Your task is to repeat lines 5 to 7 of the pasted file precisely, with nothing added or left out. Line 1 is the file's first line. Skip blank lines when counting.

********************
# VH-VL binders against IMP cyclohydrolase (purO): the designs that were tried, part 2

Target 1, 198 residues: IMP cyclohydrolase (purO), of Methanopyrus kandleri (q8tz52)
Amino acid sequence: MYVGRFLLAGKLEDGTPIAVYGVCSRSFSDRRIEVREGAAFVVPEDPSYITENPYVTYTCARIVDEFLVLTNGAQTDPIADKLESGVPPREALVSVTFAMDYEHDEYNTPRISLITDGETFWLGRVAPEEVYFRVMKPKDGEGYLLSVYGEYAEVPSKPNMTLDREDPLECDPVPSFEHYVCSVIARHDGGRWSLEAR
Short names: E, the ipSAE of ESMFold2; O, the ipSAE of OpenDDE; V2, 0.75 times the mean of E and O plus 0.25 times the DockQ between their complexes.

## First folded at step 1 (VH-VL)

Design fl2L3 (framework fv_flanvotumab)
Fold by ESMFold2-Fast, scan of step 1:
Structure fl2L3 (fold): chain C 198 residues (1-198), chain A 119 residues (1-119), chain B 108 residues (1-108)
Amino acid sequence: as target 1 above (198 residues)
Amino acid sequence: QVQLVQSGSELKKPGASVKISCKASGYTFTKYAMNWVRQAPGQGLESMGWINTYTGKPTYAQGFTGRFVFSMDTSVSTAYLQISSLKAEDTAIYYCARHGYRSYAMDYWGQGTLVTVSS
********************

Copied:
## First folded at step 1 (VH-VL)

Design fl2L3 (framework fv_flanvotumab)
Fold by ESMFold2-Fast, scan of step 1: